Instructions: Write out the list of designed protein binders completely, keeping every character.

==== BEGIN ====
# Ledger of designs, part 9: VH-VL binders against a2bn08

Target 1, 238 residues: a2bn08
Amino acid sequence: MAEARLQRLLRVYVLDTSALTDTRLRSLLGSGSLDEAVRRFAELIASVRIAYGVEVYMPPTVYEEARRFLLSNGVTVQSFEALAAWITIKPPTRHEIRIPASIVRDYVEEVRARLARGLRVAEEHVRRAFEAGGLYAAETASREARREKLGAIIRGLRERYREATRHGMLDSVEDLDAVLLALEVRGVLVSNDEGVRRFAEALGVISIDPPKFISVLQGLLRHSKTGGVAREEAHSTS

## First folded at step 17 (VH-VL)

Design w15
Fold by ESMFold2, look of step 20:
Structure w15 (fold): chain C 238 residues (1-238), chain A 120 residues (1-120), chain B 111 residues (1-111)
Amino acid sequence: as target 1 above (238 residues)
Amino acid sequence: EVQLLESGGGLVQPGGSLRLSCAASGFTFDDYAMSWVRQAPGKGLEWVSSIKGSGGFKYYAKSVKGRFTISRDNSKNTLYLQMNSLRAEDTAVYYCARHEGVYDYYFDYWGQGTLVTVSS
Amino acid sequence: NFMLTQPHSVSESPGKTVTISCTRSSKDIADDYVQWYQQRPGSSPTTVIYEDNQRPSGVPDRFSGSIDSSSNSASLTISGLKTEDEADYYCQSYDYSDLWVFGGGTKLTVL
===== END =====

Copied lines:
# Ledger of designs, part 9: VH-VL binders against a2bn08

Target 1, 238 residues: a2bn08
Amino acid sequence: MAEARLQRLLRVYVLDTSALTDTRLRSLLGSGSLDEAVRRFAELIASVRIAYGVEVYMPPTVYEEARRFLLSNGVTVQSFEALAAWITIKPPTRHEIRIPASIVRDYVEEVRARLARGLRVAEEHVRRAFEAGGLYAAETASREARREKLGAIIRGLRERYREATRHGMLDSVEDLDAVLLALEVRGVLVSNDEGVRRFAEALGVISIDPPKFISVLQGLLRHSKTGGVAREEAHSTS

## First folded at step 17 (VH-VL)

Design w15
Fold by ESMFold2, look of step 20:
Structure w15 (fold): chain C 238 residues (1-238), chain A 120 residues (1-120), chain B 111 residues (1-111)
Amino acid sequence: as target 1 above (238 residues)
Amino acid sequence: EVQLLESGGGLVQPGGSLRLSCAASGFTFDDYAMSWVRQAPGKGLEWVSSIKGSGGFKYYAKSVKGRFTISRDNSKNTLYLQMNSLRAEDTAVYYCARHEGVYDYYFDYWGQGTLVTVSS
Amino acid sequence: NFMLTQPHSVSESPGKTVTISCTRSSKDIADDYVQWYQQRPGSSPTTVIYEDNQRPSGVPDRFSGSIDSSSNSASLTISGLKTEDEADYYCQSYDYSDLWVFGGGTKLTVL